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Film: Dinner At Eight
Dinner at Eight is a 1933 film directed by George Cukor and featuring an All-Star Cast. The movie features a half-dozen plotlines concering the various members of the New York elite that have been invited to a society dinner.

  • Oliver and Millicent Jordan (Lionel Barrymore and Billie Burke). Millicent is the one engaged in the Serious Business of planning and hosting the dinner at her house. She hasn't had time to notice that her husband Oliver is both seriously ill and in severe financial trouble; his shipping business (the Jordan Lines) is on the verge of collapse. Their daughter Paula has a fiance who is just back from Europe, but in the meantime she has been having an affair with...
  • Larry Renault (John Barrymore), an actor who was a huge star in the silent film era but whose career is now in the dumper. Larry is trying to keep up appearances, but he is both completely broke and severely alcoholic. Larry is living in a hotel suite (that he can't pay for anymore) across the hall from...
  • Carlotta Vance (Marie Dressler), a "battleship" of a woman who in her youth was a famous stage actress that attracted all the men in the New York uppercrust. Oliver was one of her suitors. She too is in poor financial straits and is looking to sell off her stock in Jordan's shipping company. One of the people interested in buying is...
  • Dan Packard (Wallace Beery), an unethical businessman who is plotting a hostile takeover of Jordan Lines. He is married to Kitty Packard (Jean Harlow), a selfish gold digger who is carrying out, right under Dan's nose, an affair with...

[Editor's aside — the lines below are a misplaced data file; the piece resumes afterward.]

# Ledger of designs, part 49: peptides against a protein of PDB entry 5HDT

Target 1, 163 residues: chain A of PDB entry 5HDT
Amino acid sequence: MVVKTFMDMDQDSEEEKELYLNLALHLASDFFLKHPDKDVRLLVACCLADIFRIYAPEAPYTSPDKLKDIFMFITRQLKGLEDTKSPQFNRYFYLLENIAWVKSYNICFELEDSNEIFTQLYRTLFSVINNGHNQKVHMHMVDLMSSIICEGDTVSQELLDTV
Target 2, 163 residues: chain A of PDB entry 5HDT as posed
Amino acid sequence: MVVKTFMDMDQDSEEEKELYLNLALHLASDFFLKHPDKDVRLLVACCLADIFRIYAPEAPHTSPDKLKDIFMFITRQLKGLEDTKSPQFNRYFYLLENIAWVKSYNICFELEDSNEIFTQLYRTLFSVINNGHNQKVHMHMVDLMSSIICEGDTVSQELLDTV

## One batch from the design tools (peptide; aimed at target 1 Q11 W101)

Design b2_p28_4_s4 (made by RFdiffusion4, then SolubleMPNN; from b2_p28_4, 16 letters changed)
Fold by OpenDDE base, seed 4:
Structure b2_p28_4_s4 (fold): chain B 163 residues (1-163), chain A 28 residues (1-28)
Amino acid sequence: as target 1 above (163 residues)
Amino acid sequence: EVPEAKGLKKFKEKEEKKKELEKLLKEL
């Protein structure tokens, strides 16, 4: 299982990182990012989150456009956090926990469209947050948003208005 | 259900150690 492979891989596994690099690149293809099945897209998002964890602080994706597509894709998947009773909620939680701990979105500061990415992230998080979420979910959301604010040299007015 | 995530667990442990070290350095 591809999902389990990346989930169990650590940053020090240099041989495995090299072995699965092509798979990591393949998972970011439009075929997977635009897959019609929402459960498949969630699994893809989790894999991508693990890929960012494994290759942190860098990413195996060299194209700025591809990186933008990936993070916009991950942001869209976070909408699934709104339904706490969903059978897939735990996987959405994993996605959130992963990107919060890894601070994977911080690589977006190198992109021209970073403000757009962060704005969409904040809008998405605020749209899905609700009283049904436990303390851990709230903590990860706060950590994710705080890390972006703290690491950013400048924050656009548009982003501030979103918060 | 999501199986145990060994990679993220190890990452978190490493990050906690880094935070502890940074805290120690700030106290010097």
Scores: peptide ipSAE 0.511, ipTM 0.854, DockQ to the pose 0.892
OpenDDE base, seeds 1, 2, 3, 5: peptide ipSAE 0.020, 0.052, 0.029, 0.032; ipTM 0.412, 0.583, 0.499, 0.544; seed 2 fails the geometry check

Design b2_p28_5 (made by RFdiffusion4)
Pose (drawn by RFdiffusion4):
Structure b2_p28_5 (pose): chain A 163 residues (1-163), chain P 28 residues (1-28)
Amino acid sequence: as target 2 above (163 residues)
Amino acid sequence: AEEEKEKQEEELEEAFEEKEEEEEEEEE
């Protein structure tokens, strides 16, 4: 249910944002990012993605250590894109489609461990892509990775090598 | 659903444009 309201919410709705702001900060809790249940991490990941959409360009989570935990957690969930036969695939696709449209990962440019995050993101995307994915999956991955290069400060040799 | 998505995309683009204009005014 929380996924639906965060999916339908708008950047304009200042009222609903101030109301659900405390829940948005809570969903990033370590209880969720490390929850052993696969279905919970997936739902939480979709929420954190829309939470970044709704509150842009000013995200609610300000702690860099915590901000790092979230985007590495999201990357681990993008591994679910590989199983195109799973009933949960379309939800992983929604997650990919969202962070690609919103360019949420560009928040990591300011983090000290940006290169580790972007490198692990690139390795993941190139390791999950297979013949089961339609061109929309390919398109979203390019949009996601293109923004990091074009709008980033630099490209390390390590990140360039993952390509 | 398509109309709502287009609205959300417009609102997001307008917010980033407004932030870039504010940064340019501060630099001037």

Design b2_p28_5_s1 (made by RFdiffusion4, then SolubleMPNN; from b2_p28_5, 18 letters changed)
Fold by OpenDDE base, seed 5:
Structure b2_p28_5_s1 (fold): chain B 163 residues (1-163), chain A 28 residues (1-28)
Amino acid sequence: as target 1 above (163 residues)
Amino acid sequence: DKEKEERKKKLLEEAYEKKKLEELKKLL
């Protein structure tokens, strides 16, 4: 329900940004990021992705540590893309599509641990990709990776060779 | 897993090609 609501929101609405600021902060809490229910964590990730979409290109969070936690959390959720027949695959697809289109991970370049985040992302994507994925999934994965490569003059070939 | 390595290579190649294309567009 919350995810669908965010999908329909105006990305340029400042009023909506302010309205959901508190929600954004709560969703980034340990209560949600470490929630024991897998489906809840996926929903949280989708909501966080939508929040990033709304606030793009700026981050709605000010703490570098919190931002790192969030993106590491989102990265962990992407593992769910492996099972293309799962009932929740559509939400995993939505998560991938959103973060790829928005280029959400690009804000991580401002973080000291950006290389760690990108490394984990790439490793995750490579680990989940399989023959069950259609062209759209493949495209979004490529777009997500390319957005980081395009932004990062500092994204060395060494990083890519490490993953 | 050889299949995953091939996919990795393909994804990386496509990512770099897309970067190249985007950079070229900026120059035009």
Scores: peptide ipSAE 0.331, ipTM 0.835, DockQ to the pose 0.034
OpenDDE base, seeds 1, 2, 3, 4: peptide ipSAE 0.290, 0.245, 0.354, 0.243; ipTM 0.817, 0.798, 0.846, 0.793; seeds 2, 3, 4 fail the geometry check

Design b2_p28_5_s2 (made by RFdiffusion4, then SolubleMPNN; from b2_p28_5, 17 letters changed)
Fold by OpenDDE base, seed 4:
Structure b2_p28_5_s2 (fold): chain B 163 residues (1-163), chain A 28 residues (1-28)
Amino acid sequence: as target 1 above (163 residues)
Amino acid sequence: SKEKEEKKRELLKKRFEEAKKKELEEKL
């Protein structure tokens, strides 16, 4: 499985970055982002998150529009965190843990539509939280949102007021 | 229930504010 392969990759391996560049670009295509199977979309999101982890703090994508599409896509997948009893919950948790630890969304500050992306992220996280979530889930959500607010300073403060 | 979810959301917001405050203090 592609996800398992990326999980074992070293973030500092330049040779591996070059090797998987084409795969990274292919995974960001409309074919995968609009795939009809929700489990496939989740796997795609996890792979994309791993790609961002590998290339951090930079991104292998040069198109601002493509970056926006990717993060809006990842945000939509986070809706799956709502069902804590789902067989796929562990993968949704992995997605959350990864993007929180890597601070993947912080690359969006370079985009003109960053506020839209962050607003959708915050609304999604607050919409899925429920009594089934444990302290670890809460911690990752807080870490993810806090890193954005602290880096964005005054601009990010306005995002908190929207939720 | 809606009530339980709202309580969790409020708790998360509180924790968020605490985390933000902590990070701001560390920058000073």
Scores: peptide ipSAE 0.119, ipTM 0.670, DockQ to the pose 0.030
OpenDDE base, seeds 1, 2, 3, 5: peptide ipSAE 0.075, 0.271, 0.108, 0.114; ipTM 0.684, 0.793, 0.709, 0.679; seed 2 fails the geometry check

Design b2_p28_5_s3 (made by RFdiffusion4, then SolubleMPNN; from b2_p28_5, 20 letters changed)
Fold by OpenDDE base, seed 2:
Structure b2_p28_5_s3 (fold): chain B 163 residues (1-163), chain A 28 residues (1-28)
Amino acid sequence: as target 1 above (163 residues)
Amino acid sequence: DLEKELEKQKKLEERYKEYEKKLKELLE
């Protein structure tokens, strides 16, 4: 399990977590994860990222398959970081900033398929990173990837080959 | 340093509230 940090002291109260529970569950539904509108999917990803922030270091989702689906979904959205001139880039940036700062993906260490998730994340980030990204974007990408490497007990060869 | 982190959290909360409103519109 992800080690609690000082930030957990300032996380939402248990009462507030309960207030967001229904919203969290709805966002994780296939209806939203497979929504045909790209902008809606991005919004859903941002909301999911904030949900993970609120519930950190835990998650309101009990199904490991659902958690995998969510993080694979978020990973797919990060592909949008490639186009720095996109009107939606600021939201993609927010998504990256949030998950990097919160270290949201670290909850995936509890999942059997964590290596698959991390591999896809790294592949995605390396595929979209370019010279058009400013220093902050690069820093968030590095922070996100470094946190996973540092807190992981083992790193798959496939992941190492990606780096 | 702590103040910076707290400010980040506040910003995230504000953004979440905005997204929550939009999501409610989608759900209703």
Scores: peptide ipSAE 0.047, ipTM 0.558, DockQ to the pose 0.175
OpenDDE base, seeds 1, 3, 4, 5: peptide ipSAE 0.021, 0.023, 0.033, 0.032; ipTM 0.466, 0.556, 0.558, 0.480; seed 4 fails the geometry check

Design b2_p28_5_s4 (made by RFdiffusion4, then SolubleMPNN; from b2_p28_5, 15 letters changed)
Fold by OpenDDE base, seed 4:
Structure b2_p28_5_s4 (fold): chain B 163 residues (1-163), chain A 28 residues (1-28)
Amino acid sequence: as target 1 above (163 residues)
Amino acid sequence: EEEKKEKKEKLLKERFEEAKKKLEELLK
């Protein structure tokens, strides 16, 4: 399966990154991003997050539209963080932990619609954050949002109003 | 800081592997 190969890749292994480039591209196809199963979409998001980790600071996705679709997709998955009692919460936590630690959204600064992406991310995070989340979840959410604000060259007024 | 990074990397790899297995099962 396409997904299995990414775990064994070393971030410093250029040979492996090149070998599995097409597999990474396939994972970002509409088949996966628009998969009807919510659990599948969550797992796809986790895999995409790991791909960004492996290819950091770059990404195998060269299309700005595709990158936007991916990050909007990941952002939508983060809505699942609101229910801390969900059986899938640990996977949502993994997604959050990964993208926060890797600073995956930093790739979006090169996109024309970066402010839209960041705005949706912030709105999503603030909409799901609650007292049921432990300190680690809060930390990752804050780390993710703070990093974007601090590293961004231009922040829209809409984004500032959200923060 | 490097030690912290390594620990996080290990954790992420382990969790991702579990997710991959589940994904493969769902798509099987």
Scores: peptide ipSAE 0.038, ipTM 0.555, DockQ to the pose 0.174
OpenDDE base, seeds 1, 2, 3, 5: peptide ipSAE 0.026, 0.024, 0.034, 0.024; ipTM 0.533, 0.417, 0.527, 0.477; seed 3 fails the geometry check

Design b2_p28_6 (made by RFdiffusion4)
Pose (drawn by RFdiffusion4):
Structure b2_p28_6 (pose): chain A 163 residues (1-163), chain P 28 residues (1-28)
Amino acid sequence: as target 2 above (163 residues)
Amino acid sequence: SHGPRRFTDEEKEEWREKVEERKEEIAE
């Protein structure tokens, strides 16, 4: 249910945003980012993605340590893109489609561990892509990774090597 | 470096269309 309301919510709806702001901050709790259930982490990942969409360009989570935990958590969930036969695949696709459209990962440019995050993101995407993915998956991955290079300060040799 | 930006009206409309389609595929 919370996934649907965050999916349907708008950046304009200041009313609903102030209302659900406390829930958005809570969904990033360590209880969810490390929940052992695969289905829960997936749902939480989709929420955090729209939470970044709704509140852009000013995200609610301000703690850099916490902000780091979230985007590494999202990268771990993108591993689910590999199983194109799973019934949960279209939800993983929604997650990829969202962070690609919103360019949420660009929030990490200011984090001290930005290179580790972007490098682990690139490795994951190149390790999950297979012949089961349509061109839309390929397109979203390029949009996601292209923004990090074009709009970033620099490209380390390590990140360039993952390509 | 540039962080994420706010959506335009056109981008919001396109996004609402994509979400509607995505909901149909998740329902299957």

• Dr. Wayne Talbot (Edmund Lowe), whose clientele includes a lot of New York society. Another one of his patients is...
  • Oliver Jordan, whose heart ailment is very serious.

Dinner at Eight is a mix of drama, comedy of manners, and farce. It was adapted from a stage play by George S. Kaufman and Edna Ferber.


Tropes:

  • Actor Allusion: Lots of comments about Renault being "The Great Profile" and having been a huge star in the silent movie days. John Barrymore was a silent-movie heartthrob who was in fact called "The Great Profile". This became Harsher in Hindsight within a few years, when Barrymore's career tanked (just like Larry Renault) due to his out-of-control alcoholism (just like Larry Renault).
  • The Alcoholic: Larry Renault is drunk during the day, and drunk for a crucial meeting with a producer, and he tries to hock his belt buckle and picture frame for a little more liquor. This bleak portrait of alcoholism was unusual for The Thirties.
  • As You Know: Lots of expo-speak from Oliver and Carlotta about how he once courted her and how she toyed with all the eligible bachelors in New York back in the old days.